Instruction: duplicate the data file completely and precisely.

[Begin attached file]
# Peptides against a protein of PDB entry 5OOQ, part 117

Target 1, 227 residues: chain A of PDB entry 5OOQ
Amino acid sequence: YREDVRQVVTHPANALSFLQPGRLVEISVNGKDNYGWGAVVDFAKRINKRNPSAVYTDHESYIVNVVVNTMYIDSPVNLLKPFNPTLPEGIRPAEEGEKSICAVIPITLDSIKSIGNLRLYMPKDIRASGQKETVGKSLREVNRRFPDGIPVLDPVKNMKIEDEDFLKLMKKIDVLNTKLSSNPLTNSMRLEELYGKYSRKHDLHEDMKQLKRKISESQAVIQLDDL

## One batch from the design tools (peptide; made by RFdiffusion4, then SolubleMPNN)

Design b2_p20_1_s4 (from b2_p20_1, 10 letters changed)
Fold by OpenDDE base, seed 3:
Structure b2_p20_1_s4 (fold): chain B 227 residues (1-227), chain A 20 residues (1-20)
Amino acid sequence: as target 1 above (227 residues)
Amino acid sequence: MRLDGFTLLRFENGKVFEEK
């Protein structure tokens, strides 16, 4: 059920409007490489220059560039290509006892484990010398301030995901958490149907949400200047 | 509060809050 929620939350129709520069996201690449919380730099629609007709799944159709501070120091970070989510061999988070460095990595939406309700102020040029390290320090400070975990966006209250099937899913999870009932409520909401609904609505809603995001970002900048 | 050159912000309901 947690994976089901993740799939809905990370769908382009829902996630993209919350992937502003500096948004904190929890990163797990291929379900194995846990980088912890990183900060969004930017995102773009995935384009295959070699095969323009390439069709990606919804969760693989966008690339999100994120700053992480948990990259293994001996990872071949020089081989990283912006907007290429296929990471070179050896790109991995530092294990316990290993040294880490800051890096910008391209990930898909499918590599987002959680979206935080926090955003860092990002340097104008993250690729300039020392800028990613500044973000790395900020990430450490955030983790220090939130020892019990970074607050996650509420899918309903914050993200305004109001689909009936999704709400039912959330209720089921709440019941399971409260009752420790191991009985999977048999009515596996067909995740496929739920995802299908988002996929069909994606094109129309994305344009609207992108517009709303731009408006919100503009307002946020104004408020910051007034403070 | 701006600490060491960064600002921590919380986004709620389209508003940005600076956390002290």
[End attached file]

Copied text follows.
# Peptides against a protein of PDB entry 5OOQ, part 117

Target 1, 227 residues: chain A of PDB entry 5OOQ
Amino acid sequence: YREDVRQVVTHPANALSFLQPGRLVEISVNGKDNYGWGAVVDFAKRINKRNPSAVYTDHESYIVNVVVNTMYIDSPVNLLKPFNPTLPEGIRPAEEGEKSICAVIPITLDSIKSIGNLRLYMPKDIRASGQKETVGKSLREVNRRFPDGIPVLDPVKNMKIEDEDFLKLMKKIDVLNTKLSSNPLTNSMRLEELYGKYSRKHDLHEDMKQLKRKISESQAVIQLDDL

## One batch from the design tools (peptide; made by RFdiffusion4, then SolubleMPNN)

Design b2_p20_1_s4 (from b2_p20_1, 10 letters changed)
Fold by OpenDDE base, seed 3:
Structure b2_p20_1_s4 (fold): chain B 227 residues (1-227), chain A 20 residues (1-20)
Amino acid sequence: as target 1 above (227 residues)
Amino acid sequence: MRLDGFTLLRFENGKVFEEK
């Protein structure tokens, strides 16, 4: 059920409007490489220059560039290509006892484990010398301030995901958490149907949400200047 | 509060809050 929620939350129709520069996201690449919380730099629609007709799944159709501070120091970070989510061999988070460095990595939406309700102020040029390290320090400070975990966006209250099937899913999870009932409520909401609904609505809603995001970002900048 | 050159912000309901 947690994976089901993740799939809905990370769908382009829902996630993209919350992937502003500096948004904190929890990163797990291929379900194995846990980088912890990183900060969004930017995102773009995935384009295959070699095969323009390439069709990606919804969760693989966008690339999100994120700053992480948990990259293994001996990872071949020089081989990283912006907007290429296929990471070179050896790109991995530092294990316990290993040294880490800051890096910008391209990930898909499918590599987002959680979206935080926090955003860092990002340097104008993250690729300039020392800028990613500044973000790395900020990430450490955030983790220090939130020892019990970074607050996650509420899918309903914050993200305004109001689909009936999704709400039912959330209720089921709440019941399971409260009752420790191991009985999977048999009515596996067909995740496929739920995802299908988002996929069909994606094109129309994305344009609207992108517009709303731009408006919100503009307002946020104004408020910051007034403070 | 701006600490060491960064600002921590919380986004709620389209508003940005600076956390002290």